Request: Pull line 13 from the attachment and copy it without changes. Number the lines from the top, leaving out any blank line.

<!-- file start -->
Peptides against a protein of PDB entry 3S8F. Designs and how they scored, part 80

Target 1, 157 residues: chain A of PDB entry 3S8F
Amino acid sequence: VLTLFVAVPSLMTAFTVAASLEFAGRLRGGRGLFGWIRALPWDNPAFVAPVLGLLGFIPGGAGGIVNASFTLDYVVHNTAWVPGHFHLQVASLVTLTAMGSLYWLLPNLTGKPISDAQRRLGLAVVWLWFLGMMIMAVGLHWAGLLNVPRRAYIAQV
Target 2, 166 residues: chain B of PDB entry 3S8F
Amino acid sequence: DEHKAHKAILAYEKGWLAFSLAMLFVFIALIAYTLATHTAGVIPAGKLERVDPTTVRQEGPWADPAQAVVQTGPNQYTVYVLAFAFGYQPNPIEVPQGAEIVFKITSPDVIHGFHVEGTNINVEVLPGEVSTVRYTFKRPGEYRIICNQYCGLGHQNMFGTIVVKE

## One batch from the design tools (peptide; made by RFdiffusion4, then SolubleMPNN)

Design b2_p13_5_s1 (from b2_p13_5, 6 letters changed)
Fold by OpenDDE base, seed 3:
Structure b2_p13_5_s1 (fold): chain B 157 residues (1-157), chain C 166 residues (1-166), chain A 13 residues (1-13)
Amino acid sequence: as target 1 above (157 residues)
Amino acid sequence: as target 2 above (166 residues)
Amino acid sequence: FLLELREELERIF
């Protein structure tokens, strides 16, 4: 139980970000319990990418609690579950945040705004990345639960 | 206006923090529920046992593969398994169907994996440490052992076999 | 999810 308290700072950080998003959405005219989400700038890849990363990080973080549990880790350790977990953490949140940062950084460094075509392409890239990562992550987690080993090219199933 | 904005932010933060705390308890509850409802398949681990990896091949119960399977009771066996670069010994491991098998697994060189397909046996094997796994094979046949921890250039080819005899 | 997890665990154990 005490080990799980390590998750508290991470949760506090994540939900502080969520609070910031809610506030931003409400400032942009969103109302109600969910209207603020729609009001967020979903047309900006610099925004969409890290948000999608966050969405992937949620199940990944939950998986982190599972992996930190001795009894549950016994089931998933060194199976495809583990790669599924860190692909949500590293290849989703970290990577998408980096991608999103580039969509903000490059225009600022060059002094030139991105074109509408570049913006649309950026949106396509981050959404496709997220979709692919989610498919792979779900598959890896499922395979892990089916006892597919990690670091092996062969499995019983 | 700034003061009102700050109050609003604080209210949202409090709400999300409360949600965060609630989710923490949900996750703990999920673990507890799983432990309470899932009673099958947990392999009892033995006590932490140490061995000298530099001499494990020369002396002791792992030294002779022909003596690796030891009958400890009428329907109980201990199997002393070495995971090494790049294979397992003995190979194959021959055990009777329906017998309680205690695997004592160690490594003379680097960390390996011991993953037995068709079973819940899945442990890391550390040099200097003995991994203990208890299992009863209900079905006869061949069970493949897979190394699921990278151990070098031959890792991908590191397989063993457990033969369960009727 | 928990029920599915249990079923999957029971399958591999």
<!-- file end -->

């Protein structure tokens, strides 16, 4: 139980970000319990990418609690579950945040705004990345639960 | 206006923090529920046992593969398994169907994996440490052992076999 | 999810 308290700072950080998003959405005219989400700038890849990363990080973080549990880790350790977990953490949140940062950084460094075509392409890239990562992550987690080993090219199933 | 904005932010933060705390308890509850409802398949681990990896091949119960399977009771066996670069010994491991098998697994060189397909046996094997796994094979046949921890250039080819005899 | 997890665990154990 005490080990799980390590998750508290991470949760506090994540939900502080969520609070910031809610506030931003409400400032942009969103109302109600969910209207603020729609009001967020979903047309900006610099925004969409890290948000999608966050969405992937949620199940990944939950998986982190599972992996930190001795009894549950016994089931998933060194199976495809583990790669599924860190692909949500590293290849989703970290990577998408980096991608999103580039969509903000490059225009600022060059002094030139991105074109509408570049913006649309950026949106396509981050959404496709997220979709692919989610498919792979779900598959890896499922395979892990089916006892597919990690670091092996062969499995019983 | 700034003061009102700050109050609003604080209210949202409090709400999300409360949600965060609630989710923490949900996750703990999920673990507890799983432990309470899932009673099958947990392999009892033995006590932490140490061995000298530099001499494990020369002396002791792992030294002779022909003596690796030891009958400890009428329907109980201990199997002393070495995971090494790049294979397992003995190979194959021959055990009777329906017998309680205690695997004592160690490594003379680097960390390996011991993953037995068709079973819940899945442990890391550390040099200097003995991994203990208890299992009863209900079905006869061949069970493949897979190394699921990278151990070098031959890792991908590191397989063993457990033969369960009727 | 928990029920599915249990079923999957029971399958591999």